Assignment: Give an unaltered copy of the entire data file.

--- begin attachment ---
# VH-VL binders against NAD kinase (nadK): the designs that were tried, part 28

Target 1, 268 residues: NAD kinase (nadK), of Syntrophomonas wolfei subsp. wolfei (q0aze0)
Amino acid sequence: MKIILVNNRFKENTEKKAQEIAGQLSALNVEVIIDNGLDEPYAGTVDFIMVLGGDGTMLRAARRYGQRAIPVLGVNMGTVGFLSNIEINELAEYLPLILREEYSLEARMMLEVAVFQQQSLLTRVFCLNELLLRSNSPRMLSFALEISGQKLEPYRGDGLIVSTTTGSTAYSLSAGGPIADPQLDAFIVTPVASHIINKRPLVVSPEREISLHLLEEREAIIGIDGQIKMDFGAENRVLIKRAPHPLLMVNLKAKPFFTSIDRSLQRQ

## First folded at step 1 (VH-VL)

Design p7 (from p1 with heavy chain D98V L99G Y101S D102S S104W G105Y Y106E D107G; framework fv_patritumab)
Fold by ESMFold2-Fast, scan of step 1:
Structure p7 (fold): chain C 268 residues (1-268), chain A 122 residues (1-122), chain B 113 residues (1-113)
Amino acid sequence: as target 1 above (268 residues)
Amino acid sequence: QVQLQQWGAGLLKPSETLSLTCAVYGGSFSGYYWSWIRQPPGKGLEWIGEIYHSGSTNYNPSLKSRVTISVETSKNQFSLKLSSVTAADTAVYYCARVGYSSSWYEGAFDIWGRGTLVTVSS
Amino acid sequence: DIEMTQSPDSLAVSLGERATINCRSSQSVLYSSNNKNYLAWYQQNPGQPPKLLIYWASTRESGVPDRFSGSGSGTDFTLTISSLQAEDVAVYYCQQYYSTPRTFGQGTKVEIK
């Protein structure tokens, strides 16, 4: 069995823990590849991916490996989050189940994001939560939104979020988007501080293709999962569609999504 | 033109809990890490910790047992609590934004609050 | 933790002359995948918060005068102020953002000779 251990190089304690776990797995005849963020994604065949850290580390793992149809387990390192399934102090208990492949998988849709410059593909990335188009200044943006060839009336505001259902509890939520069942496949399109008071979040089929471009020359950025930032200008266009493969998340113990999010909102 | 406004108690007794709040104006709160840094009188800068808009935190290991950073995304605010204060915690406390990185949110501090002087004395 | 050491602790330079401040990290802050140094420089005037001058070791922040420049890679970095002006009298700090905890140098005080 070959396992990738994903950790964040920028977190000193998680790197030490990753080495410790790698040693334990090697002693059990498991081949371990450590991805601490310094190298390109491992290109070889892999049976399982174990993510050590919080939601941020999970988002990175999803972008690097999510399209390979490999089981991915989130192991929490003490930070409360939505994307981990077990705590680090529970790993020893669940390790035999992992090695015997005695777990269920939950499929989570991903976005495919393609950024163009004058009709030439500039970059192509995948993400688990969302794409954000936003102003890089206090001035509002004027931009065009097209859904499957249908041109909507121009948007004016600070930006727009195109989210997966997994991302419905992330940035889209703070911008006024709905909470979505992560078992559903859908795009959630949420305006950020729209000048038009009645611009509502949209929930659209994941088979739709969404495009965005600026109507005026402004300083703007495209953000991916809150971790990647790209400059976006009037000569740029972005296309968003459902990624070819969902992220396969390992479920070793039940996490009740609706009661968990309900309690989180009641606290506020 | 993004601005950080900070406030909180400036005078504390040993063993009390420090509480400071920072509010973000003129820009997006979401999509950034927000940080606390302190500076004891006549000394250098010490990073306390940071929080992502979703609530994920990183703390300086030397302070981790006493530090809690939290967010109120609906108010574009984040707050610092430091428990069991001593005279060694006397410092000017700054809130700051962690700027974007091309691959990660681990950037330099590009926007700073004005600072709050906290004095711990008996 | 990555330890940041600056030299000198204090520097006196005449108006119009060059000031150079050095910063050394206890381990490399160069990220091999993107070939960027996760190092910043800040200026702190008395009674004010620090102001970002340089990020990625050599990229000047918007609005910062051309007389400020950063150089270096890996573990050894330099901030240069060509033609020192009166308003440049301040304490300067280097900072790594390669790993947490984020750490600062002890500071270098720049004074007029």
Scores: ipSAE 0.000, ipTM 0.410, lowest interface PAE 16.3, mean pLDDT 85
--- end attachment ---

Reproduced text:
# VH-VL binders against NAD kinase (nadK): the designs that were tried, part 28

Target 1, 268 residues: NAD kinase (nadK), of Syntrophomonas wolfei subsp. wolfei (q0aze0)
Amino acid sequence: MKIILVNNRFKENTEKKAQEIAGQLSALNVEVIIDNGLDEPYAGTVDFIMVLGGDGTMLRAARRYGQRAIPVLGVNMGTVGFLSNIEINELAEYLPLILREEYSLEARMMLEVAVFQQQSLLTRVFCLNELLLRSNSPRMLSFALEISGQKLEPYRGDGLIVSTTTGSTAYSLSAGGPIADPQLDAFIVTPVASHIINKRPLVVSPEREISLHLLEEREAIIGIDGQIKMDFGAENRVLIKRAPHPLLMVNLKAKPFFTSIDRSLQRQ

## First folded at step 1 (VH-VL)

Design p7 (from p1 with heavy chain D98V L99G Y101S D102S S104W G105Y Y106E D107G; framework fv_patritumab)
Fold by ESMFold2-Fast, scan of step 1:
Structure p7 (fold): chain C 268 residues (1-268), chain A 122 residues (1-122), chain B 113 residues (1-113)
Amino acid sequence: as target 1 above (268 residues)
Amino acid sequence: QVQLQQWGAGLLKPSETLSLTCAVYGGSFSGYYWSWIRQPPGKGLEWIGEIYHSGSTNYNPSLKSRVTISVETSKNQFSLKLSSVTAADTAVYYCARVGYSSSWYEGAFDIWGRGTLVTVSS
Amino acid sequence: DIEMTQSPDSLAVSLGERATINCRSSQSVLYSSNNKNYLAWYQQNPGQPPKLLIYWASTRESGVPDRFSGSGSGTDFTLTISSLQAEDVAVYYCQQYYSTPRTFGQGTKVEIK
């Protein structure tokens, strides 16, 4: 069995823990590849991916490996989050189940994001939560939104979020988007501080293709999962569609999504 | 033109809990890490910790047992609590934004609050 | 933790002359995948918060005068102020953002000779 251990190089304690776990797995005849963020994604065949850290580390793992149809387990390192399934102090208990492949998988849709410059593909990335188009200044943006060839009336505001259902509890939520069942496949399109008071979040089929471009020359950025930032200008266009493969998340113990999010909102 | 406004108690007794709040104006709160840094009188800068808009935190290991950073995304605010204060915690406390990185949110501090002087004395 | 050491602790330079401040990290802050140094420089005037001058070791922040420049890679970095002006009298700090905890140098005080 070959396992990738994903950790964040920028977190000193998680790197030490990753080495410790790698040693334990090697002693059990498991081949371990450590991805601490310094190298390109491992290109070889892999049976399982174990993510050590919080939601941020999970988002990175999803972008690097999510399209390979490999089981991915989130192991929490003490930070409360939505994307981990077990705590680090529970790993020893669940390790035999992992090695015997005695777990269920939950499929989570991903976005495919393609950024163009004058009709030439500039970059192509995948993400688990969302794409954000936003102003890089206090001035509002004027931009065009097209859904499957249908041109909507121009948007004016600070930006727009195109989210997966997994991302419905992330940035889209703070911008006024709905909470979505992560078992559903859908795009959630949420305006950020729209000048038009009645611009509502949209929930659209994941088979739709969404495009965005600026109507005026402004300083703007495209953000991916809150971790990647790209400059976006009037000569740029972005296309968003459902990624070819969902992220396969390992479920070793039940996490009740609706009661968990309900309690989180009641606290506020 | 993004601005950080900070406030909180400036005078504390040993063993009390420090509480400071920072509010973000003129820009997006979401999509950034927000940080606390302190500076004891006549000394250098010490990073306390940071929080992502979703609530994920990183703390300086030397302070981790006493530090809690939290967010109120609906108010574009984040707050610092430091428990069991001593005279060694006397410092000017700054809130700051962690700027974007091309691959990660681990950037330099590009926007700073004005600072709050906290004095711990008996 | 990555330890940041600056030299000198204090520097006196005449108006119009060059000031150079050095910063050394206890381990490399160069990220091999993107070939960027996760190092910043800040200026702190008395009674004010620090102001970002340089990020990625050599990229000047918007609005910062051309007389400020950063150089270096890996573990050894330099901030240069060509033609020192009166308003440049301040304490300067280097900072790594390669790993947490984020750490600062002890500071270098720049004074007029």
Scores: ipSAE 0.000, ipTM 0.410, lowest interface PAE 16.3, mean pLDDT 85